Kami Glass is in love with someone she's never met - a boy the rest of the world is convinced is imaginary.
This has made her an outsider in the sleepy English town of Sorry-in-the-Vale, but she doesn't complain.
She runs the school newspaper and keeps to herself for the most part - until disturbing events begin to happen.
There has been screaming in the woods and the dark, abandoned manor on the hill overlooking the town has lit up for the first time in 10 years.
The Lynburn family, who ruled the town a generation ago and who all left without warning, have returned.
As Kami starts to investigate for the paper, she finds out that the town she has loved all her life is hiding a multitude of secrets- and a murderer- and the key to it all just might be the boy in her head.
The boy who everyone thought was imaginary may be real...and he may be dangerous.
- Format: Paperback
- Pages: 384 pages
- Publisher: Simon & Schuster Ltd
- Publication Date: 13/09/2012
- Category: Fantasy
- ISBN: 9780857078070
Showing 1 - 2 of 2 reviews.
Review by wyvernfriend
NOOOOOOOOO!!! This was a very enjoyable story of a half-Japanese girl in the small English village of Sorry-in-the-Vale. She starts a school newsletter and is curious about the Lynburn family who were prominent in the village. Rumour has it that some of them have returned and some of them to the school too.Also, all her life, Kami has had a dialogue in her head with a boy. She believes he's imaginary, but actually he's one of the Lynburns. Jared is a bad boy with bad attitude and everyone seems to distrust him. Kami starts to investigate the Lynburns and her life will never be the same again.I had some ideas about what was going on, it is very reminiscent of gothic novels and I've read a fair few over the years. The characters were quite well drawn and I enjoyed the read, the only thing I didn't like is the cliffhanger at the end. I wanted to know NOW what happens next.
Review by Cynical_Ames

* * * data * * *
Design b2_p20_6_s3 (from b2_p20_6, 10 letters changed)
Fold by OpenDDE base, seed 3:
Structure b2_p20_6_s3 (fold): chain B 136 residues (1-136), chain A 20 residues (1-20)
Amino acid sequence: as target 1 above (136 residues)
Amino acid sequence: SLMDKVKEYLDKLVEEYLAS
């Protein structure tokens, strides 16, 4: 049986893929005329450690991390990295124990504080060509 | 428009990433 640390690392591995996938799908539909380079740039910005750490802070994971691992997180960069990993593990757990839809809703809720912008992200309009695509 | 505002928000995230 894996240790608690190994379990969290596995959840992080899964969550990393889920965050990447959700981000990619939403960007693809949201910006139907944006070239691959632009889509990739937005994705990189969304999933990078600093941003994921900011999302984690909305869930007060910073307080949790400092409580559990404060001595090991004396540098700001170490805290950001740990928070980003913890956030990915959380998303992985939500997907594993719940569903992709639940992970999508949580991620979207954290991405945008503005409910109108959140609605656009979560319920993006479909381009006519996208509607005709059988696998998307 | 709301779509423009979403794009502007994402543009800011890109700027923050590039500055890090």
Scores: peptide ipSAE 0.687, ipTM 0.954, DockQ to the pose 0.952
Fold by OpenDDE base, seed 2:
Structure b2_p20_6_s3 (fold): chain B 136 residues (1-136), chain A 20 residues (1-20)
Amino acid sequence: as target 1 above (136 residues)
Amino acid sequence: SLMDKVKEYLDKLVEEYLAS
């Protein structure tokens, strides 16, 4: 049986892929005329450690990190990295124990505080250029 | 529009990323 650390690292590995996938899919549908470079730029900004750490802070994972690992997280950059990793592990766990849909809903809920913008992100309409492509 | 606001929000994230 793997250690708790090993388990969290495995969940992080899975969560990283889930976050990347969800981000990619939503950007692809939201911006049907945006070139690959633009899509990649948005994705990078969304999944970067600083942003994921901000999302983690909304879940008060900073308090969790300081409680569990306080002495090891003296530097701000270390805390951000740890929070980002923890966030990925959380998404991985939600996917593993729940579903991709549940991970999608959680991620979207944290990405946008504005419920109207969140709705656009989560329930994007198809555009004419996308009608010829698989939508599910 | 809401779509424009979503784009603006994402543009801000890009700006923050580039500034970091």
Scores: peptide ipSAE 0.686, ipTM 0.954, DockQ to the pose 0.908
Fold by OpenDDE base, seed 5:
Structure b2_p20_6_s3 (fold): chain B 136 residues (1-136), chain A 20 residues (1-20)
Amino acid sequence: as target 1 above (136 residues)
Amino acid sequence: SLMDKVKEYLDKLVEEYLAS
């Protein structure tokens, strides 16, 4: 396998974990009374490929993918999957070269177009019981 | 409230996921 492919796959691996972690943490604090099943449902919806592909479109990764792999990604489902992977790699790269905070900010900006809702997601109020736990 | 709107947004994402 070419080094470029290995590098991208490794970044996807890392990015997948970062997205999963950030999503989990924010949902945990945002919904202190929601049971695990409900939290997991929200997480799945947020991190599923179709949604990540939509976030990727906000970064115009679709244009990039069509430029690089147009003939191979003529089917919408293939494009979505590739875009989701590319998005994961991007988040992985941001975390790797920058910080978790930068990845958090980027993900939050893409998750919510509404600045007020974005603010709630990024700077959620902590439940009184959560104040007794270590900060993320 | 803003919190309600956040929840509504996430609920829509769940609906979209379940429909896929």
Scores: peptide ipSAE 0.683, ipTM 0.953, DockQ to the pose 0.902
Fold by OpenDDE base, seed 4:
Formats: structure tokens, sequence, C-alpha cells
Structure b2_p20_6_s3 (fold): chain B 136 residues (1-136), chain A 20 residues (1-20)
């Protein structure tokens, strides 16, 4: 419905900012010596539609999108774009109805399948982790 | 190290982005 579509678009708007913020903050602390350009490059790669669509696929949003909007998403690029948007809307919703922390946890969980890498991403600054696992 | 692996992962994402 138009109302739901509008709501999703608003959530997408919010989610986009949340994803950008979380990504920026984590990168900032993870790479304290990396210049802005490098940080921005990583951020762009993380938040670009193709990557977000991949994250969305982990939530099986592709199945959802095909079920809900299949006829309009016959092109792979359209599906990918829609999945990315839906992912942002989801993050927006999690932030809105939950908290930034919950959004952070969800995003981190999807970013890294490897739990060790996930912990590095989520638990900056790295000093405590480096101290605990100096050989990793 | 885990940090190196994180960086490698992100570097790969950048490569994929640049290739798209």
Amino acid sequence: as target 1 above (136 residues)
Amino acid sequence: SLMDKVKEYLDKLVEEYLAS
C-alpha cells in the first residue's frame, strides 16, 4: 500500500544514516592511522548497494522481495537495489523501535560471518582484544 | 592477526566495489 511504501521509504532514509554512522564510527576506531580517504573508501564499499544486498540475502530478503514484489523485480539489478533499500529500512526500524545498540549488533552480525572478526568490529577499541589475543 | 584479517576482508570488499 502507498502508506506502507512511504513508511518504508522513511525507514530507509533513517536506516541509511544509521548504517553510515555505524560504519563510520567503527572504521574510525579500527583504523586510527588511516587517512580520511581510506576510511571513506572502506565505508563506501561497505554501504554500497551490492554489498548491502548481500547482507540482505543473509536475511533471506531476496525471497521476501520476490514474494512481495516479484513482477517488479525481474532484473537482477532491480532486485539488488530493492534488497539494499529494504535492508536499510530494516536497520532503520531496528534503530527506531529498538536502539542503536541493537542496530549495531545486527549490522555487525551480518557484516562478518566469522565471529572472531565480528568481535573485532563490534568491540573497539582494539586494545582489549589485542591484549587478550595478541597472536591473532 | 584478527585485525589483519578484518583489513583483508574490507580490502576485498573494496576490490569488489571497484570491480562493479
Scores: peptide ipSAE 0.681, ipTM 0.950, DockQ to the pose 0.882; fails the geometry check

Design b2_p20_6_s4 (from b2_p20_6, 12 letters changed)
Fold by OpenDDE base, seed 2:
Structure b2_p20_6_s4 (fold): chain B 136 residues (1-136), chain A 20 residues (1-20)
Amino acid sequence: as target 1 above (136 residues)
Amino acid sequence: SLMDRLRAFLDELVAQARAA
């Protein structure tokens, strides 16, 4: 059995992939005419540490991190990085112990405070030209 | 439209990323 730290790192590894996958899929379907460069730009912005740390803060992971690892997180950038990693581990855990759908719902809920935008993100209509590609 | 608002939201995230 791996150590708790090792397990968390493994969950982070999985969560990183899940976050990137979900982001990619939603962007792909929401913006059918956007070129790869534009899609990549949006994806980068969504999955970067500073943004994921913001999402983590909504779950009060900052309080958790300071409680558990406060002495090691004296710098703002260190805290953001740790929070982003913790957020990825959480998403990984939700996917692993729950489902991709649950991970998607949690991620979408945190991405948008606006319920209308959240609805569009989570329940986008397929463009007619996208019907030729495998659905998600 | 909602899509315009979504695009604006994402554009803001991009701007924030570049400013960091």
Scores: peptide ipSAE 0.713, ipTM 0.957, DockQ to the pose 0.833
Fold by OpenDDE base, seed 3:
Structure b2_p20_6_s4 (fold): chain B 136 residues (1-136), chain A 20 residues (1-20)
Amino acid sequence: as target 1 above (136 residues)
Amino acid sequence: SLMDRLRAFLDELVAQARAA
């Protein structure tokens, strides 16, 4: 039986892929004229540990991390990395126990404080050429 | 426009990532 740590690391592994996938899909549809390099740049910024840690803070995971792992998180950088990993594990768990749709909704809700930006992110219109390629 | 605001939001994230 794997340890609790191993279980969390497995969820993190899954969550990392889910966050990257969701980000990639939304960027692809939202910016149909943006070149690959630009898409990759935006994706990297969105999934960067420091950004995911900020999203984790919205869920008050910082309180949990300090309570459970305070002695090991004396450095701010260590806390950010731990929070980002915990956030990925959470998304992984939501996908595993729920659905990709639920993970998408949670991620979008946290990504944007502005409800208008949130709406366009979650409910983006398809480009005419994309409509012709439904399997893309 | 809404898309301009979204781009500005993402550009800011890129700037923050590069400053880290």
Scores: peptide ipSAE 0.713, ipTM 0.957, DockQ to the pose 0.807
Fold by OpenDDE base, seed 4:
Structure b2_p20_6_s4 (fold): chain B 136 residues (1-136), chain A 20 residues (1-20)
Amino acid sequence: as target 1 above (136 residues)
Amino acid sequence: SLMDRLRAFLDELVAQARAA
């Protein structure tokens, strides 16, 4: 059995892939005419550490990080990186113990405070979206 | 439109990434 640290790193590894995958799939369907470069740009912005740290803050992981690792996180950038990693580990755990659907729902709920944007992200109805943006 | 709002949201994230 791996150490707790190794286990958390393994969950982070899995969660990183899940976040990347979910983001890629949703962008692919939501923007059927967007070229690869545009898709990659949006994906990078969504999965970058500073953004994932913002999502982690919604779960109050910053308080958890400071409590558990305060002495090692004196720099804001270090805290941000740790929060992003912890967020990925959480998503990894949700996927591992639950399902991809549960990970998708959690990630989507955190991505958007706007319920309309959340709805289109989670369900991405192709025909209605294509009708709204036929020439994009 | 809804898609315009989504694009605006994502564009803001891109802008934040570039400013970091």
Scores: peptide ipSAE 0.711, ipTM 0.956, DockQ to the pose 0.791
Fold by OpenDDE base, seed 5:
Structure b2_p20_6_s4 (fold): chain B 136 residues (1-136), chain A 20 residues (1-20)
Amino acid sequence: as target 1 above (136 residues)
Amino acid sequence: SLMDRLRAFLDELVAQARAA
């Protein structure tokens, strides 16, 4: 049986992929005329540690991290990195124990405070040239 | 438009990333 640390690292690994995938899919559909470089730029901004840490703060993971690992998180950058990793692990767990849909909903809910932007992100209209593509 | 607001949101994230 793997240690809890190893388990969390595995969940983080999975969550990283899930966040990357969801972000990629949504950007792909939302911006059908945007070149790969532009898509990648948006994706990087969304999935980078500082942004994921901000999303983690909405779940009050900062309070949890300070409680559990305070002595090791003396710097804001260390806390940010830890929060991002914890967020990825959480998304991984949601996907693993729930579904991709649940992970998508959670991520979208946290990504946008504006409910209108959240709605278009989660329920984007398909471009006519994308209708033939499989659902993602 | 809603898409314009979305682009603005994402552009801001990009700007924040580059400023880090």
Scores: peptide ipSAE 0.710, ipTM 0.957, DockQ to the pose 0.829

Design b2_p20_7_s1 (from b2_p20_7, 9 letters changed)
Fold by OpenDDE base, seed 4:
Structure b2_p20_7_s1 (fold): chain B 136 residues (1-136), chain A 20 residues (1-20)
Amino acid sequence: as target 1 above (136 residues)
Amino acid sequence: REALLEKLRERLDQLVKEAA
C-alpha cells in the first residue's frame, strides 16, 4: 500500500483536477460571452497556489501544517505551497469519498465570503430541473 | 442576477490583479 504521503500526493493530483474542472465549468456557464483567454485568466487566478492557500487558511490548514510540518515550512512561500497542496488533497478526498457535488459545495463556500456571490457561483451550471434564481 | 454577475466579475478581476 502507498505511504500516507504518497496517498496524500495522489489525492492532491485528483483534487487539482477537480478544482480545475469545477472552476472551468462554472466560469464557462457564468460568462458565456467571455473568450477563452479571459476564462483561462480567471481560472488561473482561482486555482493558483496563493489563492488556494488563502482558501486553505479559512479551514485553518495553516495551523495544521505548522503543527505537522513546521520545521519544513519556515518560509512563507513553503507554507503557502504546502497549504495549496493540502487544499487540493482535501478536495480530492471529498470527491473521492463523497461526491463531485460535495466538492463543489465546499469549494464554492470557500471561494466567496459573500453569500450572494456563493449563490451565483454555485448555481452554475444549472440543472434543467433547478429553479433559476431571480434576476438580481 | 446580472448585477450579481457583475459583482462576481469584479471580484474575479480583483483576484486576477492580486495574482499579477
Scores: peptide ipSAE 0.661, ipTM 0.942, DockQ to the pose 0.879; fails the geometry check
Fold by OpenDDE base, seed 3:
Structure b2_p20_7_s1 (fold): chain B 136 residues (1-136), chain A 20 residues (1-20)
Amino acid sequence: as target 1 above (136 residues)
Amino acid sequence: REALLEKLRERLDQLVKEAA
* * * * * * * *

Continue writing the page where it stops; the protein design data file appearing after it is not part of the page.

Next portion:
Charismatic and funny characters with a <b>mixed race</b>, part Japanese protagonist, made this an engaging and joyful read. I loved the show-stoppingly beautiful Angela's lazy, sleepaholic and anti-social character. Kami's self-respect, self-awareness, common sense and individuality were appreciated. Brennan was obviously determined to set her heroine apart from the clueless, unhealthy role models from other books.<br/><br/>The <B>love triangle</b> didn't bother me until the end because it was weighted in Jared's favour so there wasn't much angst. Jared's apparent but unexplained dislike of touching Kami was distinctly unusual, because what teenage boy doesn't want to touch a girl (or another boy)? This led to a distancing of the two characters which <i>was</i> a bit angsty. <br/><br/>I'm not happy with the way things ended (although it was a <b>healthy decision</b> Kami made) because it's not just a normal <b>cliffhanger</b>, it completely opened the door to unoriginal love triangle angst characteristic of many other YA novels. This does <i>Unspoken</i> a disservice because the rest of the book was highly enjoyable.<br/><br/>The mystery is a little thin on the ground but as the focus was on establishing the personalities of the characters I didn't mind so much since the culprit(s) wasn't obvious and events weren't predictable. <br/><br/>The mention of a political science class confused me since we don't study that in the UK (or at least that's not what we call it) and <i>Unspoken</i> is set here. I'm also aware there were some Britishisms others may not understand though I don't think it's prohibitive to enjoyment.<br/><br/>I'll most likely wait for reviews for the sequel from those I trust before I decide to invest in something I could quite easily hate.